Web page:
If a film or television production ever invades your neighborhood you’ll see an entire city appear and disappear in the matter of hours. This is possible with the unheralded heroes of film production:
The international brotherhood of teamsters was founded in 1903. The first mass produced automobile was introduced in 1908 so they got a head start on the business of transportation. They were the custodians of goods, services and horses. The Hollywood Teamsters have a unique challenge when addressing the needs of production. This department must somehow transport the entire circus to location before the shooting company arrives, maintain it in silence while the production is recording sound and move it to the next location after working a 13 – 16 hour day.
The typical base camp (our mobile circus) will contain:
Base Camp Generator Tractor
Honey Wagon: small dressing/changing rooms and a mobile lavatory.
Prop Trailer: carries the prop department mobile office and every prop that is called for in the script (and other magic tricks that the director is going to ask for but hasn’t realized that he or she needs it until :45 before we roll or two seconds after we slate).
Special Effects Trailer: A mobile fabrication shop and greasy and exploding things, the special effects men. (Could have used a semicolon I suppose)
Actor Trailers: On a typical single camera episodic for doubles and two lager “Winnebagos” for the number one and two main actors.
Hair and Makeup trailer
Craft service truck: the mobile kitchen snack/ caffeine depot that fuels the crew
The Catering Truck: The Kitchen and Crew that serves breakfast and lunch to the whiny crew.
The double trailers and offices are pulled to location stake bed trucks that the drivers also make supply runs and help move what needs to be moved before, during and after the shooting day.
The Camera Truck is usually parked close to location to allow for faster mag changes, camera maintenance and to quiet the crybaby Director ofPhotography.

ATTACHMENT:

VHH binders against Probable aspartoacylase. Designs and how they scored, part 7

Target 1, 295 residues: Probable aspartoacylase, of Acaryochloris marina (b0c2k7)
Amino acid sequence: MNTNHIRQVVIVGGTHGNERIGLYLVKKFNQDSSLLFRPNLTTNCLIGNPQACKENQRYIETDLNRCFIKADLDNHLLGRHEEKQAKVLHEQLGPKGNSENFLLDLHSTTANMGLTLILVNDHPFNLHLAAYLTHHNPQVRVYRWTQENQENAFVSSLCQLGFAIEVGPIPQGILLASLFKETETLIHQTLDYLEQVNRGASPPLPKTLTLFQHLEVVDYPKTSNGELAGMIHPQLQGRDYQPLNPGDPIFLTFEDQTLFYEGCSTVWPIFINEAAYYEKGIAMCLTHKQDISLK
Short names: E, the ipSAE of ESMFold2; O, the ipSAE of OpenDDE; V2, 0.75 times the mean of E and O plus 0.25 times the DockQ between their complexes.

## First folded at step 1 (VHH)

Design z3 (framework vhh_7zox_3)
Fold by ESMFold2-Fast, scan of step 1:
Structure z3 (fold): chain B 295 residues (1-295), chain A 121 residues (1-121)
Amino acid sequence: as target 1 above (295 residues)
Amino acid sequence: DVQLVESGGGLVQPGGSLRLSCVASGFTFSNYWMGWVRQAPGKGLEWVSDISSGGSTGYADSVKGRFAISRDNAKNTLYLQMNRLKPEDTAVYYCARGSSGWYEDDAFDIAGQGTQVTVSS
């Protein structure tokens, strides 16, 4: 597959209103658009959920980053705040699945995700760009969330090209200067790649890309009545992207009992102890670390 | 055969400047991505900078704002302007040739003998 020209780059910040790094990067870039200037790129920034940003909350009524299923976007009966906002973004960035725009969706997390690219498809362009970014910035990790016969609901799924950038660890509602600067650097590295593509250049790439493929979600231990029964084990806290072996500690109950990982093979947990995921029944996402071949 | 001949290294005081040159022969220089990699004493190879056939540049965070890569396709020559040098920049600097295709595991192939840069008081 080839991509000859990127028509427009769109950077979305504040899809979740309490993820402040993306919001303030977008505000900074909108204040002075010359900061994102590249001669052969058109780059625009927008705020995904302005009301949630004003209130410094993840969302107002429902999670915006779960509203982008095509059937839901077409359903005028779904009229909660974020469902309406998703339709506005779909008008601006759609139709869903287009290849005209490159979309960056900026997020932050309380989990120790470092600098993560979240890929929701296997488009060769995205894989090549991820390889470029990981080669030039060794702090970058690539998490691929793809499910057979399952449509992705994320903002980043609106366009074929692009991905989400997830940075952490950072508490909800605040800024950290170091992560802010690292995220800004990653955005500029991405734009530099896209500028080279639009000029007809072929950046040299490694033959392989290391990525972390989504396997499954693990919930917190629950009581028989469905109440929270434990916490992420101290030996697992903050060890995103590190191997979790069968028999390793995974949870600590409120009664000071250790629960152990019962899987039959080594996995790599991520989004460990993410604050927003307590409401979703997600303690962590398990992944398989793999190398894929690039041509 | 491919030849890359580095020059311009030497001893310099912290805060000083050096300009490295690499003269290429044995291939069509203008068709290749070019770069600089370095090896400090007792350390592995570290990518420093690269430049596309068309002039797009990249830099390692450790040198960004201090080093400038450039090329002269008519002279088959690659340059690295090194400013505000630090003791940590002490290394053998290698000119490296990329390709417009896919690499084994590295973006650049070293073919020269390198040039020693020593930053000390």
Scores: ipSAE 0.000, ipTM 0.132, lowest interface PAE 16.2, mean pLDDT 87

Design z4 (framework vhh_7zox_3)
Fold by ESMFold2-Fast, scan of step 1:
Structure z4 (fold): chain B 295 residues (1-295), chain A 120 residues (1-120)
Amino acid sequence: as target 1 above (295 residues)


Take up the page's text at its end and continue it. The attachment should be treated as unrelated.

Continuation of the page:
If the company wrapped the night before at 8:00 PM and the call the next morning is 7:00 AM do the math and eliminate any paradox applying Einsteins theory of relativity and explain how this happens. I’m waiting…
In addition to base camp there are typically four 15 passenger vans* to transport the crew to and from parking to location, do small runs and pickups for the various departments and hold the actors out of the cold or heat between shots when the trailers or too far from the company.
*The van drivers are also certified psychotherapists and know who hates who and who has a crush on whom. They may not speak much but they hear everything.
The challenges of the Teamsters never really end so I give them a break for being a bit cranky.
There are also “off production” drivers and vehicles to help prep the sets and locations before the shooting company arrives and clean up the mess after we’ve moved on to the next invasion.
The Transportation Coodinator: The coach. Sets the game plan for how the circus will land, disperse and return.
The Transportation Captain: Quarterback. Executes the game plan and tells the play to all the players (drivers)
The Picture Car Coodinator: Finds, rents and arranges for delivery to set of the vehicles required per the script. Fire Engines, police cruisers, ambulances, sports cars, jalopies and all manner of motorized vehicles have to get to the set and operate properly.
There’s an army of drivers to pilot each vehicle and most of them have some knowledge of how to maintain and patch up the vehicles that take a beating with all the wear and tear.
Before a company arrives a Teasmter (location manager) has scouted and prepared the residents/occupants of the coming invasion. We try our best to be considerate and curteous as we are guests. When a shoot invades a business or residential area we light up the place with excitement, buzz and energy. After its all over we have disappeared with no trace and we can thank the teamsters.
(I hope I don’t have to write this on top of a doughnut box to get a review)
Speaking of doughnuts David Marder, a seasoned teamster that I know through Casual Sex* wrote a wonderful book entitled : “It takes more than a doughnut to make a movie”. https://ittakesmorethanadonut.wordpress.com
*Casual Sex? Feature film: http://www.imdb.com/title/tt0094846/.
Next: The Lighting Department: Grip and Electricians
Bruce Bellamy IATSE Local 44. email@example.com (323) 382-5412.
Best or ninth best on-set dresser depending upon how much coffee I’ve had and who else is available.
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Through errant operation of the WordPress app I lost the first draft of this post. If you spot any incongruences, repetitive statements, redundancies or run on sentences that say the same thing over and over again, please leave a note or comment for me down there so I can correct it. Okay?